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Cheryl Alters Jamison & Bill Jamison
Going Whole Hog
from Smoke & Spice(Harvard Common Press, 1994)
If you have a large barbecue pit, a few assistants, and an urge for the ultimate challenge, you should tackle a whole hog. This was the original barbecue meat of the South, and it's still the first choice of many prominent pitmasters. Among all the experts, no one does a better job than Jim Quessenberry, founder and leader of the Arkansas Trav'lers barbecue team. We had the honor of cooking with the Trav'lers one year at the Memphis in May World Championship Barbecue Contest, where Jim taught us his techniques.
As Quessenberry says, "The most important factor in whole hog is in fact the hog, himself." Bribe your
butcher for the best animal in the area. Jim gets his hogs from a Mennonite farmer in Tennessee who custom
raises them on corn for a firm white meat that's as mild as turkey. The butcher should gut the hog, skin it, and
trim the outside fat to a 1/4-inch thickness.
206 E. Merriman
Wynne, AK 72396
or call, 501-588-4442
Quessenberry's Quintessential Hog Mop:
1. Fire up the pit, preferably with a combination of hickory and oak, and bring it to a temperature of 250 degrees F.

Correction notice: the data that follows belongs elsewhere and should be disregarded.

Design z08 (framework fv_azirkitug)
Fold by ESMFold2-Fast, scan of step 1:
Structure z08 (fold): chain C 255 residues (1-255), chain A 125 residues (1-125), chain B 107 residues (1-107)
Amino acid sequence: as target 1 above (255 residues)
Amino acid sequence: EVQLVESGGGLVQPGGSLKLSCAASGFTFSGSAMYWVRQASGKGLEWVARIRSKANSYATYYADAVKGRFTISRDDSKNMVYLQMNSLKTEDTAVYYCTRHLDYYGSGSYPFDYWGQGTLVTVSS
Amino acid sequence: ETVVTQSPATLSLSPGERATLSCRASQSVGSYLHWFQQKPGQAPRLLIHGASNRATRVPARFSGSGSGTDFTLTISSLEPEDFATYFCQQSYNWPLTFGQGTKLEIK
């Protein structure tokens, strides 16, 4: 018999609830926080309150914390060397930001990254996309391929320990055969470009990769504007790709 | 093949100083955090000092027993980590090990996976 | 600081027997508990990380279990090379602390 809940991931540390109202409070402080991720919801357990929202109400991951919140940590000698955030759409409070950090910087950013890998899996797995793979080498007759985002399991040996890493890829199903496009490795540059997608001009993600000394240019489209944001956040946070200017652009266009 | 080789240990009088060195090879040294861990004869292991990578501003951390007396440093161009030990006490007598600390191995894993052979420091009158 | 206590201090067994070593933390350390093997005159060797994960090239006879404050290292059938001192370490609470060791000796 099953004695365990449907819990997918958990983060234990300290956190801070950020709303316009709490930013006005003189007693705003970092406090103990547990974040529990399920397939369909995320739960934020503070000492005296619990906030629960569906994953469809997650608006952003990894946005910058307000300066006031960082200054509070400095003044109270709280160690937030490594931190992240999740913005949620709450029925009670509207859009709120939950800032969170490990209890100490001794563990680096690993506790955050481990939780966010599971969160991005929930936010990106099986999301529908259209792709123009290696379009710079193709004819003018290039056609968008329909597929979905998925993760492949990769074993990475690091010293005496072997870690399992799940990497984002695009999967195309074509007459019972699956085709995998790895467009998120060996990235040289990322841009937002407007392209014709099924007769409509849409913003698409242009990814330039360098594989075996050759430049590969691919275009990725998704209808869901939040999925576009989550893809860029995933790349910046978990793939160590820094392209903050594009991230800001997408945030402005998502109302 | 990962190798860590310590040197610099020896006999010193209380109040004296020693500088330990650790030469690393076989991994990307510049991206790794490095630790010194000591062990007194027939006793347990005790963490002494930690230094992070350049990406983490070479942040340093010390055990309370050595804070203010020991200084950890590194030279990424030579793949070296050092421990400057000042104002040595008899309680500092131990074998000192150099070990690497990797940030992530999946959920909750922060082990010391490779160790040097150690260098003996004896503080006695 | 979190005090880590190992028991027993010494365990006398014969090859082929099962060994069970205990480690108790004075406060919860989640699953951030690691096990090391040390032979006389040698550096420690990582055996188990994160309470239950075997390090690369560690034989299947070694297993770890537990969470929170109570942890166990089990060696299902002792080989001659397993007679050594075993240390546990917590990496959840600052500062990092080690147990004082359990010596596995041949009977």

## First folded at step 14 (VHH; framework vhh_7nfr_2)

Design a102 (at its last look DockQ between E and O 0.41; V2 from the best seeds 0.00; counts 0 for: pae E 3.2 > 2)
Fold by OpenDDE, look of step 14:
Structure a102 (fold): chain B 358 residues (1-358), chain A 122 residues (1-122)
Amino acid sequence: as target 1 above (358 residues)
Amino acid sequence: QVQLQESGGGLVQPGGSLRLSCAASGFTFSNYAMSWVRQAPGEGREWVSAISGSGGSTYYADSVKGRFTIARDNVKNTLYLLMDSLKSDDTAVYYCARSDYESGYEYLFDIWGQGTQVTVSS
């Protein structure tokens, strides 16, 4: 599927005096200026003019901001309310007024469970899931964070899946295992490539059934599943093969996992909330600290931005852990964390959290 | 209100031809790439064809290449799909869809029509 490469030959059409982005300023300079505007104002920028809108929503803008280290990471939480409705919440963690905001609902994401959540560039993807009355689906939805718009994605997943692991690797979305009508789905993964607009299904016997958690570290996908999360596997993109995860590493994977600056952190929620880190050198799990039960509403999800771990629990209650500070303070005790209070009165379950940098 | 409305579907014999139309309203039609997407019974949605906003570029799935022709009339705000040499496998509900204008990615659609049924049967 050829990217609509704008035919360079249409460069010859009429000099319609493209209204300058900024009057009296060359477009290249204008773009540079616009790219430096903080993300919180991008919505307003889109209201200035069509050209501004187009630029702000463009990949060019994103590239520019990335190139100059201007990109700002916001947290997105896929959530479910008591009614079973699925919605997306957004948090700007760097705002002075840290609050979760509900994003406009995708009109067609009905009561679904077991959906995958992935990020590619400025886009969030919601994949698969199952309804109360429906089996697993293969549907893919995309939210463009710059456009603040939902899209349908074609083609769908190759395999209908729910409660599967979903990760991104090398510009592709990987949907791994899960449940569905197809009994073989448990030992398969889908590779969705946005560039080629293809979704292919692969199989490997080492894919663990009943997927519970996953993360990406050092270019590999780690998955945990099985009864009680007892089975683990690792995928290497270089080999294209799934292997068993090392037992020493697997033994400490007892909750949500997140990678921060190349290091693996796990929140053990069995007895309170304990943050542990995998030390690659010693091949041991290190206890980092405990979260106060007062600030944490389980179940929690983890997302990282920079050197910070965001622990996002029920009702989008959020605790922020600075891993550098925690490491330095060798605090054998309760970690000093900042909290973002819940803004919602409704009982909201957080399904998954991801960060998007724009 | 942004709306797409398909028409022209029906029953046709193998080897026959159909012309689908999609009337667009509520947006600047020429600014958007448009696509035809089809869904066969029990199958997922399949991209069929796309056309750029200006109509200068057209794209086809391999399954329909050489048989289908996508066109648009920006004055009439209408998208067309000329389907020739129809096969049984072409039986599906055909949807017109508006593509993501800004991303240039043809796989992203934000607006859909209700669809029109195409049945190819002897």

2. Rub the hog thoroughly with Southern Succor Rub and lift onto the pit, belly side down. If the pit has an offset firebox, position the head facing away from the fire and cover the hams loosely with aluminum foil. Every hour or so, sprinkle on more dry spices or mop the meat with the vinegar mixture, alternating between the two applications.
3. Maintain a steady cooking temperature of 200 degrees F to 250 degrees F for 18 to 20 hours, or until the internal temperature of the meat is 165 degree F to 170 degree F.
4. While the fire dies, allow the hog to sit in the pit for several hours before carving. Serve accompanied by
Vaunted Vinegar Sauce, if you wish.
The Jamisons are also national spokespeople for The National Pork Producers Council and are frequent guest- instructors at many prestigious cooking schools around the country, including the Santa Fe School of Cooking where Cheryl teaches traditional and contemporary Southwestern and Mexican cooking. In addition to their cookbooks and travel guides, the Jamisons also write articles for magazines and newspapers, including Food & Wine, Bon Appétit, Cook's Illustrated, On the Grill, and the New York Times. Bill and Cheryl Jamison make their home in Santa Fe, where they develop their recipes and do most of their writing.